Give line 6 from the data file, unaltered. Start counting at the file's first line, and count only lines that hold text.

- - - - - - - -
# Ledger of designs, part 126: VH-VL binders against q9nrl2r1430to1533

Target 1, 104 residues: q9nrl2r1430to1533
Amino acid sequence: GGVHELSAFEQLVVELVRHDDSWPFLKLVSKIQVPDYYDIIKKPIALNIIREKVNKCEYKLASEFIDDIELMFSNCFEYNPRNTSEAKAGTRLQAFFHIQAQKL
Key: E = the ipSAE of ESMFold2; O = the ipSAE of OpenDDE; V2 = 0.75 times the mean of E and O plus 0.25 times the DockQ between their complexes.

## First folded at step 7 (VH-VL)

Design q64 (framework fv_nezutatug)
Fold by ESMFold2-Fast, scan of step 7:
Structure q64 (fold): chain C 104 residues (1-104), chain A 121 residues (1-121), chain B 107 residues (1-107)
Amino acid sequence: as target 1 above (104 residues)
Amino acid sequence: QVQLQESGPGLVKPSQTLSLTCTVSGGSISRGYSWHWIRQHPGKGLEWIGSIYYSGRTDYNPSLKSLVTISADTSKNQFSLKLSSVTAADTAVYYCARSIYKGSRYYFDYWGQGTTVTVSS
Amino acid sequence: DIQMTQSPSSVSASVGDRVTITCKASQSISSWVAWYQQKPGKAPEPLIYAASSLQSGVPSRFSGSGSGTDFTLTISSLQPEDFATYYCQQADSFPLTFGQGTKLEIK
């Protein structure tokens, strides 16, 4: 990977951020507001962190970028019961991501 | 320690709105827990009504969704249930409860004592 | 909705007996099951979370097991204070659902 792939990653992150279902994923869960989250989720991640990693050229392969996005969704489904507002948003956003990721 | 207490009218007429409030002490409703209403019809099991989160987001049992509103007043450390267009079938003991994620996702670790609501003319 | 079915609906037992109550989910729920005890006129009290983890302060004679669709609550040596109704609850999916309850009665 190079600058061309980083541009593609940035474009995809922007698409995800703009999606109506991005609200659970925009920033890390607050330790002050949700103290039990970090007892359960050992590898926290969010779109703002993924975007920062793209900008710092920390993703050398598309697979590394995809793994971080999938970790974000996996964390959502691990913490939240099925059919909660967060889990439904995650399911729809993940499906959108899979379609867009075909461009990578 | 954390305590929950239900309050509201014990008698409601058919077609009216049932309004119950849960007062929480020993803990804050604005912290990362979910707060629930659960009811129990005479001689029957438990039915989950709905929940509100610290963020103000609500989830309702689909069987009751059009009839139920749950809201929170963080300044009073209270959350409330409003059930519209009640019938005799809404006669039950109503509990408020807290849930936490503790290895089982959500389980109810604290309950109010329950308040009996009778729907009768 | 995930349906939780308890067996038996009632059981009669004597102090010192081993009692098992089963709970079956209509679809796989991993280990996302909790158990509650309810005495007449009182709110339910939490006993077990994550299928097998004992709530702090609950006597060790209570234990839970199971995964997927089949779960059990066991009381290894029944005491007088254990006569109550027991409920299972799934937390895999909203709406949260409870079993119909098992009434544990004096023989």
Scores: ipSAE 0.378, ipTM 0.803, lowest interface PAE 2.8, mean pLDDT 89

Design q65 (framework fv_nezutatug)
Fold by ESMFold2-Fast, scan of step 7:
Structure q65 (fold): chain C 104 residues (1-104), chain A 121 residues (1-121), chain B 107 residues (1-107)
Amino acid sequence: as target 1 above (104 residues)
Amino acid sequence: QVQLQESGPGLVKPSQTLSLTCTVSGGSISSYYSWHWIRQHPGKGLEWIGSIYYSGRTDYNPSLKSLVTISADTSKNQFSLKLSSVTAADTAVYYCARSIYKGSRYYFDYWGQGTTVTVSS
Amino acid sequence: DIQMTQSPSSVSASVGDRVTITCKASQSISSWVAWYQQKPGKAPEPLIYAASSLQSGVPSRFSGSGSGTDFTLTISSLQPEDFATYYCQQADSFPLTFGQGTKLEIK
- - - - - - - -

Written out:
Design q64 (framework fv_nezutatug)